On our fourth day in Kyoto, we took a cab from Kyoto station to Sanjusangendo, the "Hall of 1,000 Buddhas." I had heard lots of good reviews about this temple, and my best friend told me that it felt like one of the most spiritual places she'd ever been. Needless to say, I was really looking forward to it.
Sanjusangendo was founded in 1164 and is filled with 1,000 Kannon, the goddess of mercy. The hall itself is Japan's longest wooden structure. In the middle of all the smaller Kannon, stands a giant 1000-armed Kannon. Pictures are not allowed inside - there were signs saying, "If we see you taking pictures, your camera will be confiscated." So, while I was not able to take pictures, I did find one online to give you an idea of what you'll see inside. This temple was one of my favorite places in Kyoto. The ambiance inside was so serene, and yes, spiritual. The room was dimly lit with filtered light from windows and the glow of candles. There was incense burning throughout. And everyone walked slowly along the wall, admiring the mesmerizing amount of statues.
|The temple hall. The part jutting out on the left is just the middle. Yes, it's LONG.|
|More school kids taking pictures.|
|Purifying herself. (Or, just playing in the water.)|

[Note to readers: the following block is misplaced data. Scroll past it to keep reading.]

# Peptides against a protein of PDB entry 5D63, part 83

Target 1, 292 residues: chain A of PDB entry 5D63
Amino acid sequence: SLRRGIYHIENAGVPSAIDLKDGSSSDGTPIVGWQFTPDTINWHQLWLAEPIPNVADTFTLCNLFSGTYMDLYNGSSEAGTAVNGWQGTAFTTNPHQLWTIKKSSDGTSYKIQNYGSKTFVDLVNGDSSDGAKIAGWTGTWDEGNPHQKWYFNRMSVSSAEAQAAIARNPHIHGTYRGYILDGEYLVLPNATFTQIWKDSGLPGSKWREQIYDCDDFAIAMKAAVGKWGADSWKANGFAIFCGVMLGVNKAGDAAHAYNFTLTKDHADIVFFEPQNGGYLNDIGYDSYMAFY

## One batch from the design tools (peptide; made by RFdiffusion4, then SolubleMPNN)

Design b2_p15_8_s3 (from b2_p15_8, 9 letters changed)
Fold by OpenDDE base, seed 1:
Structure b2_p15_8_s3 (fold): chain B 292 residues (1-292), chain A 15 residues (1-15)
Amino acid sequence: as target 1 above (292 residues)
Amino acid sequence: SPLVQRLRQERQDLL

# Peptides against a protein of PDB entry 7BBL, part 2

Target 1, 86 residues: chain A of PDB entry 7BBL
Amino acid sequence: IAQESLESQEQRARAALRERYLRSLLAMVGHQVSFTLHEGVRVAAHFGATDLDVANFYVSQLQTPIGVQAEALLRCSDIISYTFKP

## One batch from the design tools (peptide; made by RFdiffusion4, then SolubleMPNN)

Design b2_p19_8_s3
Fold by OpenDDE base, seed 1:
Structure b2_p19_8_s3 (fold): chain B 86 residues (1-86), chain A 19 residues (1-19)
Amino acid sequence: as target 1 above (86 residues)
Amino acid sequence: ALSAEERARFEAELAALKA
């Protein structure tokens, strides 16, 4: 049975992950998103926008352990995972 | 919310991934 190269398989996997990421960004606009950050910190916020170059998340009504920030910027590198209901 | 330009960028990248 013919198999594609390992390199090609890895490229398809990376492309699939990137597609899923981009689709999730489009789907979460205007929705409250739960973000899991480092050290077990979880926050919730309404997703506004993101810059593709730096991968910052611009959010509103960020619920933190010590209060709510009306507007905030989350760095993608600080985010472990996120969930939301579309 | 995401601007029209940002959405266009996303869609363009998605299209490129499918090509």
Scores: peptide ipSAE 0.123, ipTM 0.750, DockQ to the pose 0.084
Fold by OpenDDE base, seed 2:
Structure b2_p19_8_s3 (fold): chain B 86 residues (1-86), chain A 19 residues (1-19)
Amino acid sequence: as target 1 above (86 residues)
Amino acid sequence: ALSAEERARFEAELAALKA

|Inside the hall.|
|Outside the hall were some covered walkways and small gardens.|
|Back to the fountain for a second round.|
|4yo tried taking a picture of us. Not too bad!|
|Daddy and daughter.|
|6yo also wanted to try her hand at the camera. It turned out well!|
One of the temples we stopped to visit was Honen-in, which I had read was a hidden gem. It was full of moss-covered rocks, and was simply beautiful nestled among the trees and hills.
The final stop at the of end of the Philosopher's Path was Ginkakuji, the "Silver Pavillion." The street walking up to Ginkakuji was lined with shops and restaurants, so we found a little hole-in-the-wall place for lunch. I got some Japanese comfort food - katsudon - which is a pork cutlet, mixed with gooey egg, on top of rice. Mmmmm!
Ginkakuji was the retirement villa of a shogun (samurai warlord) and was converted into a Zen temple after his death in 1490. The unique dry sand garden is definitely an interesting site, and the grounds are fantastic. The only problem is the huge amount of visitors, which detracts just a bit from its beauty.
|The "silver pavilion" is the 2-story structure just to the right of the sand mound. Don't you love the sand designs?|
|The view from the hill at the back of the grounds. Beautiful!|
|Love this forest.|
|4yo requested this picture at the ice-cream shop just outside the temple. So kawaii!|
After leaving Ginkakuji, we split up from our friends and took a taxi back to the machiya with the girls. At this point in our trip, they were started to get a little templed-out (and let's be honest, so was my husband). We knew they needed a bit of a break, so we took them home for a little R&R while our friends headed out for more sightseeing.